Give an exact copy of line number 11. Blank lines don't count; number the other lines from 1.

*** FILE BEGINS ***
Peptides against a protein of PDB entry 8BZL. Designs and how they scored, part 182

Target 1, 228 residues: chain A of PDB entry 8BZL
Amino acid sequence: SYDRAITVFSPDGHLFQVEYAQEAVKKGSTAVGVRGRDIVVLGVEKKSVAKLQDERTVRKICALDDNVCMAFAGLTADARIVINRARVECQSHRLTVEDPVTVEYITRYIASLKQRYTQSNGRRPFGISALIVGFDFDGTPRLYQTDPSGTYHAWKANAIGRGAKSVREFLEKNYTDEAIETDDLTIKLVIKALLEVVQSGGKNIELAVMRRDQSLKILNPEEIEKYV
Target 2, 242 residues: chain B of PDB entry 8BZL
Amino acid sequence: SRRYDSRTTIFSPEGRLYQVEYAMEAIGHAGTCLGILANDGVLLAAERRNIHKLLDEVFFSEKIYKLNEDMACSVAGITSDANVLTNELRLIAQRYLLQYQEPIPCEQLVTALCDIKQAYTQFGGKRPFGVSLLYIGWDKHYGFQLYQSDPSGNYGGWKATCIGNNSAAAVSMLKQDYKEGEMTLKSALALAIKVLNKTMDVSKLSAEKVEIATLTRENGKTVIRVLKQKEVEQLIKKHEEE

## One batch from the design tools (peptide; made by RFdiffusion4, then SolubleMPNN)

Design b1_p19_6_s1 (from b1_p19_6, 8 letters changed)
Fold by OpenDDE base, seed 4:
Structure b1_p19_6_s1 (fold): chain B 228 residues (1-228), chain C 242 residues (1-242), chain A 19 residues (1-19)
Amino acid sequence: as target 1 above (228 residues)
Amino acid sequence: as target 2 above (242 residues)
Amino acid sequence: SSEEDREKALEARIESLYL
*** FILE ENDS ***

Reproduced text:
Amino acid sequence: as target 2 above (242 residues)